ISBN is

978-0-299-12310-9 / 9780299123109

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About the book:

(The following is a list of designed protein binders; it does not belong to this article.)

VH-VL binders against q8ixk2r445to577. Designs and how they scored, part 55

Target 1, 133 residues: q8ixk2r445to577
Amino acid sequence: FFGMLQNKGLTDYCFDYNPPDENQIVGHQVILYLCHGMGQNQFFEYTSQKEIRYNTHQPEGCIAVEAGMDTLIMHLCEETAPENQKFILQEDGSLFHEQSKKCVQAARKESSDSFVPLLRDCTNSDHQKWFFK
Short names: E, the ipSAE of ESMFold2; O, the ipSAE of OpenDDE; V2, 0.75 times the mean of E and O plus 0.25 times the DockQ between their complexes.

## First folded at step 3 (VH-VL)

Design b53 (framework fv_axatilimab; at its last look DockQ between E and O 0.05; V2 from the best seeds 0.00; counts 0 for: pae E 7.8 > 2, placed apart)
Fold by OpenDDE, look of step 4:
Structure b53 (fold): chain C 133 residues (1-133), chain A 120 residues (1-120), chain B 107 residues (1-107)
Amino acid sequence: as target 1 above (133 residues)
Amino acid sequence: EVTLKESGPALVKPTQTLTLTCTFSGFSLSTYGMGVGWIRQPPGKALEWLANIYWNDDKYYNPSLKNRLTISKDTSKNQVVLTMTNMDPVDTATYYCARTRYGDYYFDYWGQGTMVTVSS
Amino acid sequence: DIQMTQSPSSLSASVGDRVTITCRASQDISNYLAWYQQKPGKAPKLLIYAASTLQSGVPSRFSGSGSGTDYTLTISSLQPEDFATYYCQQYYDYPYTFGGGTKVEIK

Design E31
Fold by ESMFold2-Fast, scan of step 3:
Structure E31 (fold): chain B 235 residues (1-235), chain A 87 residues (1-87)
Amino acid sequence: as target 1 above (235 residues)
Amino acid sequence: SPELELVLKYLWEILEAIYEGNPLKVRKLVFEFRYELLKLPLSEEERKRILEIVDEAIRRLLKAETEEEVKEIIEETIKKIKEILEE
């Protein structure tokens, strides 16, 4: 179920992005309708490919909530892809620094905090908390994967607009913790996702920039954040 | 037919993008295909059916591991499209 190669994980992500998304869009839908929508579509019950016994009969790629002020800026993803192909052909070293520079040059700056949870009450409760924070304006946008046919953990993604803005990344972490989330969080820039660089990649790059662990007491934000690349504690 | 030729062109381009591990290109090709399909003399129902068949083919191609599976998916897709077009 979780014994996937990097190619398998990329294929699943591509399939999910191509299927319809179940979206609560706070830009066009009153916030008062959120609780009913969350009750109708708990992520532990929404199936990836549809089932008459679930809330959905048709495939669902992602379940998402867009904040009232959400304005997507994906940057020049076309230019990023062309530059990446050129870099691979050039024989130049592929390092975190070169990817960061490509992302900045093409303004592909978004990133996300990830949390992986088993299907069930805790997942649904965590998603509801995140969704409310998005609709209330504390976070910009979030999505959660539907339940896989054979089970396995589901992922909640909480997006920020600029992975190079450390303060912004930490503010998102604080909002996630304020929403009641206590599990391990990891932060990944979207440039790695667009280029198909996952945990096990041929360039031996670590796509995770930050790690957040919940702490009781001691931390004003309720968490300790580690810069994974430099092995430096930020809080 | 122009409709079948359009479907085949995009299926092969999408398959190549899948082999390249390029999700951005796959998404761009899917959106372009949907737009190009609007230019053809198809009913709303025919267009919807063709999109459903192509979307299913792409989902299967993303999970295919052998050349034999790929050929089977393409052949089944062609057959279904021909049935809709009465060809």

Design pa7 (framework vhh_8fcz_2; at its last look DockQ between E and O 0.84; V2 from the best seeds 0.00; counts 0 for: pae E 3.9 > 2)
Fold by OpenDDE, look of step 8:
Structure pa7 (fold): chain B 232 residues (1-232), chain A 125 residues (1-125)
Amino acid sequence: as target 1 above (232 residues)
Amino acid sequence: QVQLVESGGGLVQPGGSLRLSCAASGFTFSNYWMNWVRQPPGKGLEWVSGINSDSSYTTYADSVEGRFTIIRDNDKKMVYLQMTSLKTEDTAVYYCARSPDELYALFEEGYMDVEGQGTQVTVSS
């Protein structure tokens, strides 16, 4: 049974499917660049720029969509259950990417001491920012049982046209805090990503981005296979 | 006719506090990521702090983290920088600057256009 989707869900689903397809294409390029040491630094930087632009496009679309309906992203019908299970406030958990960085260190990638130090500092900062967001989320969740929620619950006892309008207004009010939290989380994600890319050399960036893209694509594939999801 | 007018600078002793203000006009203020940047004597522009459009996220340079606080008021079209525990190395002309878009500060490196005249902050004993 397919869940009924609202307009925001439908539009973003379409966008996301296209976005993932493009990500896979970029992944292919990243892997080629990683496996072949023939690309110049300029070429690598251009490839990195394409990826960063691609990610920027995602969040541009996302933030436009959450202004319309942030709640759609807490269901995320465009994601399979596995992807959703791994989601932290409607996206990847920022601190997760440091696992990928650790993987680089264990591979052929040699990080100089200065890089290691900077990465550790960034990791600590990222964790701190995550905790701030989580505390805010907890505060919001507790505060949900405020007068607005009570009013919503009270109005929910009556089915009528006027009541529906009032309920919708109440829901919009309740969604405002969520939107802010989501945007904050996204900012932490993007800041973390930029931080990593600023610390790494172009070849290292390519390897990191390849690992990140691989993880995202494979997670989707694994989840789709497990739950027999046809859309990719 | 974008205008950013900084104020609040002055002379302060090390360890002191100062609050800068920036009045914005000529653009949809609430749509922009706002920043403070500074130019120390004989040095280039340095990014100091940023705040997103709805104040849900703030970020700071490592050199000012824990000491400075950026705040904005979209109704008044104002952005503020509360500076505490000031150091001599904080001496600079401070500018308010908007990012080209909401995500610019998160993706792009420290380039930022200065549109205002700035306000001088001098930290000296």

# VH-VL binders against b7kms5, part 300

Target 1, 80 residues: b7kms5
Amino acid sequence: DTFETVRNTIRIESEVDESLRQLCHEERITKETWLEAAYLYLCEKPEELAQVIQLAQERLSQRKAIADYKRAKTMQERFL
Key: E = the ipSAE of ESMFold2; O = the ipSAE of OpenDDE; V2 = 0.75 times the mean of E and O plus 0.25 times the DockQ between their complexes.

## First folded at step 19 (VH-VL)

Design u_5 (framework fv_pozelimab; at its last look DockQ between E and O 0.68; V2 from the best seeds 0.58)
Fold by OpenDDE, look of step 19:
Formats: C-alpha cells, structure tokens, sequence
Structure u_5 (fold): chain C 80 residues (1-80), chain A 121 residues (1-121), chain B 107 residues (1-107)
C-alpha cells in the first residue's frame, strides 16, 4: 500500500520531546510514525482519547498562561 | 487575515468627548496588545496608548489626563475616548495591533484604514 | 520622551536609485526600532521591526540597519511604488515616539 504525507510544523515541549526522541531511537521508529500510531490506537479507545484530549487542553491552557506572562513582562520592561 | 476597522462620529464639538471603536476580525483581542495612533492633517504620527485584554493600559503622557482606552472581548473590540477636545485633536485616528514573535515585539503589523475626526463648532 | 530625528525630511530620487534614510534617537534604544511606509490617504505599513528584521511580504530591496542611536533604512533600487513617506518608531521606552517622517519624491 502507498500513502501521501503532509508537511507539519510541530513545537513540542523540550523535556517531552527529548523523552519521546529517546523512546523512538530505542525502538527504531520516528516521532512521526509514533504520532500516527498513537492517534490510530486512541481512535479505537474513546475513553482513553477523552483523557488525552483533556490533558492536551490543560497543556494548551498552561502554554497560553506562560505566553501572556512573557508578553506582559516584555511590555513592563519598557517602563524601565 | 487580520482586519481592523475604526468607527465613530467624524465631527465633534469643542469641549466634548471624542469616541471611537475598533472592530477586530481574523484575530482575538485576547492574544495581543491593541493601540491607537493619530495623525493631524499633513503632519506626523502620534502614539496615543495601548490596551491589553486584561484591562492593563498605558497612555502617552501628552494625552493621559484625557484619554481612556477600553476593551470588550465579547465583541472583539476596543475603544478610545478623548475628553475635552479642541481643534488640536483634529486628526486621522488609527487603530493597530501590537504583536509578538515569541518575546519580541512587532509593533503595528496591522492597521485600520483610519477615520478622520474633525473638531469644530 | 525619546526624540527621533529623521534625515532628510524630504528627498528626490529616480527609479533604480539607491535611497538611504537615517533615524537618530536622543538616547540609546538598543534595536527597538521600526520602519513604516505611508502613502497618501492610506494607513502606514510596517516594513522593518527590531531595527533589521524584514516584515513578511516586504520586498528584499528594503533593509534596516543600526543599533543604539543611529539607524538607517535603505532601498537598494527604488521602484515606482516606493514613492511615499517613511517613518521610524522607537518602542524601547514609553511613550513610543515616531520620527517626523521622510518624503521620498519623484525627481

Adherents to the "zar" cult in northern Sudan encounter spirits that are parallels of historically relevant figures in the known human world. Those possessed, usually women, meet aliens who speak about issues confronting a village such as the increasing influence of formal Islam or encroaching Western economic domination. By manifesting spirits while possessed, women also can provocatively embody their moral antitheses. In learning to accommodate their spirits, they learn the antilanguage of "zar" and are able metaphorically to reformulate everyday discourse to portray consciouness of their subordination. The book is organized into three parts: part 1 examines the moral universe of village women by discussion the meaning of female circumcision, personhood, kinship, marriage, and bodily integrity. Part 2 introduces the "zar" cult and, with several examples, describes the conditions under which possession, initially an illness, might occur. The author discusses the role of possession in the lives of men as well as women, both as members of families exhibiting a propensity for spirit intrusion and as individuals suffering from poor self-image largely occasioned by infertility. Part 3 describes the spirit world apart from specific incidences of possession in order to understand what messages villagers might derive from their experiences of spirits. Based on nearly two years of ethnographic field work in a Muslim village in northern Sudan, Janice Boddy's study offers a multidimensional interpretation of the "zar" that is grounded in observation, anthropological theory, and practice.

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